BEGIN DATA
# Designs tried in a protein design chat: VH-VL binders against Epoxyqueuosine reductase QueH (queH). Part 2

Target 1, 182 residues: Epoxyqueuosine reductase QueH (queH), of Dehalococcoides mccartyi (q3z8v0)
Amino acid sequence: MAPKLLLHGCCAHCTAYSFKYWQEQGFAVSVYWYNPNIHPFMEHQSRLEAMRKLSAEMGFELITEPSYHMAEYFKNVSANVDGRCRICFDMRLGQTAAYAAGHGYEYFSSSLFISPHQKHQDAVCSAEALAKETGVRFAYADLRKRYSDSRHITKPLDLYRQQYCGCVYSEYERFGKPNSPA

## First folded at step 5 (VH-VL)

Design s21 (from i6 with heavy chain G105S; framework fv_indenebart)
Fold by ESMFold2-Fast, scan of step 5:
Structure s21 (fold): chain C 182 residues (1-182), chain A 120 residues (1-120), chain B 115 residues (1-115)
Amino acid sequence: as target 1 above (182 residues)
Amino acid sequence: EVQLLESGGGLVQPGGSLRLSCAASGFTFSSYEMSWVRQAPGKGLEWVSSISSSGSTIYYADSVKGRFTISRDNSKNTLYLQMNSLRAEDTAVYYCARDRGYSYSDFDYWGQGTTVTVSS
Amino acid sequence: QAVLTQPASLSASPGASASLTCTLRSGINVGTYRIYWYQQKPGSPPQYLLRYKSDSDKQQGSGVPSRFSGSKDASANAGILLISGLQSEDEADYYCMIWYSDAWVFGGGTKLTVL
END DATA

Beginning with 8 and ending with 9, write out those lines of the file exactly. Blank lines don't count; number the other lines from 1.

Amino acid sequence: as target 1 above (182 residues)
Amino acid sequence: EVQLLESGGGLVQPGGSLRLSCAASGFTFSSYEMSWVRQAPGKGLEWVSSISSSGSTIYYADSVKGRFTISRDNSKNTLYLQMNSLRAEDTAVYYCARDRGYSYSDFDYWGQGTTVTVSS